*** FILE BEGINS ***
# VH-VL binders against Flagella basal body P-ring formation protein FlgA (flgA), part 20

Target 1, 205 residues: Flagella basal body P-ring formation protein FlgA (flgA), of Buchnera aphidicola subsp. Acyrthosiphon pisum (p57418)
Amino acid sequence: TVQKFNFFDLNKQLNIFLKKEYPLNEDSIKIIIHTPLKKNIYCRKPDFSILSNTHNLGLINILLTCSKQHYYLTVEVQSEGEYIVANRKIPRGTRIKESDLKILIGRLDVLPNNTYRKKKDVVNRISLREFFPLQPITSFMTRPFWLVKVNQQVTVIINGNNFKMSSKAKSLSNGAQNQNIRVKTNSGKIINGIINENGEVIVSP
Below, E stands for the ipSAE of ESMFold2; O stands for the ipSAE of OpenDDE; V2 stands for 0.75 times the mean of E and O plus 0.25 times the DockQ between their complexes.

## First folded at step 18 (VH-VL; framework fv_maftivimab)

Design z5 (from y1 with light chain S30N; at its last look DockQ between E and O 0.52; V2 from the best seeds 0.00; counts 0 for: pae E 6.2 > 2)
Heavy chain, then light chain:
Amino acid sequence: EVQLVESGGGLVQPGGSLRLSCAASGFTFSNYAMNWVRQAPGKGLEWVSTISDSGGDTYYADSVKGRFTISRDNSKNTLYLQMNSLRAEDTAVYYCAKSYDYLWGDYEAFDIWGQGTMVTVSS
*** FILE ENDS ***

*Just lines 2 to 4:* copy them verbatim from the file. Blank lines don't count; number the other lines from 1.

Target 1, 205 residues: Flagella basal body P-ring formation protein FlgA (flgA), of Buchnera aphidicola subsp. Acyrthosiphon pisum (p57418)
Amino acid sequence: TVQKFNFFDLNKQLNIFLKKEYPLNEDSIKIIIHTPLKKNIYCRKPDFSILSNTHNLGLINILLTCSKQHYYLTVEVQSEGEYIVANRKIPRGTRIKESDLKILIGRLDVLPNNTYRKKKDVVNRISLREFFPLQPITSFMTRPFWLVKVNQQVTVIINGNNFKMSSKAKSLSNGAQNQNIRVKTNSGKIINGIINENGEVIVSP
Below, E stands for the ipSAE of ESMFold2; O stands for the ipSAE of OpenDDE; V2 stands for 0.75 times the mean of E and O plus 0.25 times the DockQ between their complexes.